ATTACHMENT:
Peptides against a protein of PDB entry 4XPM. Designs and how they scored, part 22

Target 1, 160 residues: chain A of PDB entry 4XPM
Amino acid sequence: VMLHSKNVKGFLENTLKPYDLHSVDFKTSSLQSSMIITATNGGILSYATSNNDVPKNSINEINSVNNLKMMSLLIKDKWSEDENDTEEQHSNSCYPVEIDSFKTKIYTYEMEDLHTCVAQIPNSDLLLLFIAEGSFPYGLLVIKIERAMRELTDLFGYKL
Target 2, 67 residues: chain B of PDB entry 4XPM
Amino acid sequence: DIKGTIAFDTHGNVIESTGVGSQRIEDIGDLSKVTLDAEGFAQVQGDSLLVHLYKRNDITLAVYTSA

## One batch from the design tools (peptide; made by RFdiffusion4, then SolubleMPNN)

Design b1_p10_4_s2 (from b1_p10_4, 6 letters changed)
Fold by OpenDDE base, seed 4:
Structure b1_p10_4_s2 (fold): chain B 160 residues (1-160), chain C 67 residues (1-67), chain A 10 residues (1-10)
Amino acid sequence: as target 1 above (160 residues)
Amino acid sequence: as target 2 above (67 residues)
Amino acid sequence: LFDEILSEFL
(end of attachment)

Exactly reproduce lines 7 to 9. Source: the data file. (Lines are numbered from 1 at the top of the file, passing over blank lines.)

Design b1_p10_4_s2 (from b1_p10_4, 6 letters changed)
Fold by OpenDDE base, seed 4:
Structure b1_p10_4_s2 (fold): chain B 160 residues (1-160), chain C 67 residues (1-67), chain A 10 residues (1-10)